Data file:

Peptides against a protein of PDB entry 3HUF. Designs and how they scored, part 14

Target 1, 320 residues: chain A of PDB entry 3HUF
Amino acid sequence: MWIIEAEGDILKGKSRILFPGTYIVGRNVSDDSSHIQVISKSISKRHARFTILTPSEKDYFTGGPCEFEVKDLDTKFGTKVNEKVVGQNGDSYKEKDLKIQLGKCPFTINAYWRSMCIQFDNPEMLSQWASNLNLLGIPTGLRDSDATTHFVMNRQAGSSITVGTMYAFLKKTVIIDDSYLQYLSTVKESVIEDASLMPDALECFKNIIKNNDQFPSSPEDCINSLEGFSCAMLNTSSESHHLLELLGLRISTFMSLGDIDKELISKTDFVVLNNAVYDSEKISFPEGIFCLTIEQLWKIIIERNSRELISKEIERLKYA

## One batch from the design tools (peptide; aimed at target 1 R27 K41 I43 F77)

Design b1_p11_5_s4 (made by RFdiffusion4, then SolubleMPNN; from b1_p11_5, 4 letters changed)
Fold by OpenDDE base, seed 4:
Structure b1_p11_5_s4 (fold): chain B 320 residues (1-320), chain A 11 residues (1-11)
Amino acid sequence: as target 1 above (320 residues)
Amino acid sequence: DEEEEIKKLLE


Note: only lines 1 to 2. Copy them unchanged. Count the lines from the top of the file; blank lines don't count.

Peptides against a protein of PDB entry 3HUF. Designs and how they scored, part 14

Target 1, 320 residues: chain A of PDB entry 3HUF